The LEGO Movie 2: The Second Part
The Walking Dead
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All Critics (88)
| Top Critics (23)
| Fresh (76)
| Rotten (12)
| DVD (1)
A maddening movie that gives the viewer plenty to think about, but little to care about.
White Material is unhurried in its storytelling but unshakable in its impact.
A thoughtful, if sometimes frustrating, tale of a Frenchwoman caught in the middle of a civil war in an unidentified African country.
A poignant, haunting study of well-intentioned but doomed folly, embodied by a heroine whose bravery renders her blind to the world that is crumbling around her.
It's one of those movies where questions like "Why didn't they do that?" or "Wait, what's their relationship?" keep popping up. And for the most part, those questions never get answered.
This haunting drama by Claire Denis burns with a mute fear and rage at the ongoing atrocities in central Africa.
Denis' construct is intentionally allegorical, and the film's classical beauty emerges more through her mastery of mood, sense of place and the ellipses in the narrative.
The film's refusal to assert blame or come up with answers about Africa serves as a lesson to filmmakers. Denis paints a complex picture, one that is beguiling, ambiguous and thought provoking.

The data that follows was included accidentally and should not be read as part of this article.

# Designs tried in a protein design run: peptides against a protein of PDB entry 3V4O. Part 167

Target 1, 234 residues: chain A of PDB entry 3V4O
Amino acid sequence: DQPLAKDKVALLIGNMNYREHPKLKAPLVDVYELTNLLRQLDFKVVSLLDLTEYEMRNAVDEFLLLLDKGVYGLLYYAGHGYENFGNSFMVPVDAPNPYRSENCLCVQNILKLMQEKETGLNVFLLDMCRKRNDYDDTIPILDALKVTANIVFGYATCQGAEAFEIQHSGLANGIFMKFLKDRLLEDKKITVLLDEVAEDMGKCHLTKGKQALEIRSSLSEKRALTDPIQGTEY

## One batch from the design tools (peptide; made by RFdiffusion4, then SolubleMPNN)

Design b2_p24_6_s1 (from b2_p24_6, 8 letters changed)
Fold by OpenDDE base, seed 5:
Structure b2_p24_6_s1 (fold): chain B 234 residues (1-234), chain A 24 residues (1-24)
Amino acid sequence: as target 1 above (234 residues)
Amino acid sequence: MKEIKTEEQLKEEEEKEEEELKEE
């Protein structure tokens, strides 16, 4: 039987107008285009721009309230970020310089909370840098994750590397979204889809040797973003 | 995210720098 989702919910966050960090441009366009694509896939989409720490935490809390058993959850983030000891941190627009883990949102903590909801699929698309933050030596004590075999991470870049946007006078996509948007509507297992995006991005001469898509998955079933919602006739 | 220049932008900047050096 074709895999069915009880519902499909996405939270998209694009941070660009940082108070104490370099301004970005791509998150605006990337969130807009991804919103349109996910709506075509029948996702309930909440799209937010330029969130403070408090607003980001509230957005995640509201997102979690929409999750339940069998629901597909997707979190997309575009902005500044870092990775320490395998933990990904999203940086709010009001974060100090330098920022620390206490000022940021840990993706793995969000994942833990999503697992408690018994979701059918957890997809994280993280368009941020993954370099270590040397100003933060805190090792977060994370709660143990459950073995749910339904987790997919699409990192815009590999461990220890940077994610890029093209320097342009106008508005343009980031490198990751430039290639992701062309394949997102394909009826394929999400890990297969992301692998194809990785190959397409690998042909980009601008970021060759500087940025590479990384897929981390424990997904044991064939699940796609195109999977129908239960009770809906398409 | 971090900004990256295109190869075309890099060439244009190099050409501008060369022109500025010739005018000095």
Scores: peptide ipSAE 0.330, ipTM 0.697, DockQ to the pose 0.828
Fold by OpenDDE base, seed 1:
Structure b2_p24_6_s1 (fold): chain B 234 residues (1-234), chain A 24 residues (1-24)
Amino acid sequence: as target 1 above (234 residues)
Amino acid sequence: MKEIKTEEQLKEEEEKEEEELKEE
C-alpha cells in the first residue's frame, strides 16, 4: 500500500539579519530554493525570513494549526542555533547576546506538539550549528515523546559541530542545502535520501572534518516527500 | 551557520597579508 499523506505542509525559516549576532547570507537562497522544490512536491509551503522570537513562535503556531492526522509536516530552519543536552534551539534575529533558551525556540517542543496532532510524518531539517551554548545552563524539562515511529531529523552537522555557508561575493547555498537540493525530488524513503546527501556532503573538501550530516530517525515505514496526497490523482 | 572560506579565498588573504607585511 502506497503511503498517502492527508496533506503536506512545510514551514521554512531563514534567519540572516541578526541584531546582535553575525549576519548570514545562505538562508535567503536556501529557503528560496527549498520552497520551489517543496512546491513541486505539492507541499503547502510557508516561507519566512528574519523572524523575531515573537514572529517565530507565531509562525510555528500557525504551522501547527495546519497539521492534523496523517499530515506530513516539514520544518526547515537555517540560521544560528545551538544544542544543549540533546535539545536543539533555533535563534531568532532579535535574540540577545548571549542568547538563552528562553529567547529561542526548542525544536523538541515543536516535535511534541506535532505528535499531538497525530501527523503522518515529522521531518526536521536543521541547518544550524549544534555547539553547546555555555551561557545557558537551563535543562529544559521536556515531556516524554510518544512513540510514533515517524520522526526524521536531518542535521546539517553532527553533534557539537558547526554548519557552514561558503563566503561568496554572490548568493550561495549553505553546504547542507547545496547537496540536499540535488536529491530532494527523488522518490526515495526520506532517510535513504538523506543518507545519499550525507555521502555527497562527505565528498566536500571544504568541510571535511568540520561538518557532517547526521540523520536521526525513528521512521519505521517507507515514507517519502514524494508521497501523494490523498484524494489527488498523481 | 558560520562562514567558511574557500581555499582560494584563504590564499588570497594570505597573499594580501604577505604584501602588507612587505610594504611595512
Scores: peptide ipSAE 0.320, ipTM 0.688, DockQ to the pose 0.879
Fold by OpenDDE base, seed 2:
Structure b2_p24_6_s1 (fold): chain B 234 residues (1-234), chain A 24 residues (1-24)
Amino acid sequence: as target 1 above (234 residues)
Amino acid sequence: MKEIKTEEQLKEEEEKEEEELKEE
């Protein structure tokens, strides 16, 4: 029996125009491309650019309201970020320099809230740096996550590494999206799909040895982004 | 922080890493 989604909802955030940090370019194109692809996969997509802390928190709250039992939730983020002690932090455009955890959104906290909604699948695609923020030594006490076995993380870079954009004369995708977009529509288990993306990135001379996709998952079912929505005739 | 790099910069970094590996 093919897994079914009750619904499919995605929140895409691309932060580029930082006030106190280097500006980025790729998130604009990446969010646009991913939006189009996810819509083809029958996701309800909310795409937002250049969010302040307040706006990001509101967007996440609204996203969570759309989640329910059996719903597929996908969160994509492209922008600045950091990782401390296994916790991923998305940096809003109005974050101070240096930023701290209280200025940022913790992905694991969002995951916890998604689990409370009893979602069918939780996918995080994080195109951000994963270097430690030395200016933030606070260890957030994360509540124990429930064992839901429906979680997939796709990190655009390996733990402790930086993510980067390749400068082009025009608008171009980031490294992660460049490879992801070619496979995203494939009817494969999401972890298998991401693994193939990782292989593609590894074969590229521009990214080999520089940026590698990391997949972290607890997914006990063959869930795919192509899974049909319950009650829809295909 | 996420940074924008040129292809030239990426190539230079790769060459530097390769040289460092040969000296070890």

Instead of sending us into the lobby provoked to debate, we leave so confused there's no point talking it over. White Material is trying hard to mean something. But what?
Denis creates both sympathy for and anger at Marie. She is not a stereotypical colonial overlord, yet her insistence on remaining borders on madness.
The consistently despairing tone is remarkable, as is Isabelle Huppert's understated and absorbing performance as a woman lost in deep-seated denial and facing an inevitable end.
Unfortunately, the screenplay is awful. It gives away the ending early on, which removes any suspense, and pointlessly plays with time so that it's hard to know what is happening when, let alone why.
A thought-provoking political commentary in which Denis sets out to examine the white colonialist abuse and its consequences in a French-speaking African country, even if it doesn't feel so well finished, especially when it comes to Manuel's erratic (and puzzling) actions.
Another great film put out by IFC films about a French women who will not give up, Isabelle Huppert plays the part of a coffee plantation owner in a African country trying to get the coffee crop in before it ruins. Trouble within the country between the Rebels and the military over running the country is now a prime factor that the French military has pulled out. Her number one problem is she is White (White Material as know to the Blacks), her second problem is her worthless husband. The cast of this film is that of Actors from outside the US which IFC is famous for and helps add to the overall enjoyment of this film. An outstanding film that deals with the facts of today. 4 1/2 stars
a powerful performance by isabelle huppert and an atmosphere of palpable dread in the dark heart of post colonial africa
Creates a suitably menacing atmosphere around the remaining white settlers in a war ravaged african country about to implode but suffers from a slightly plodding execution.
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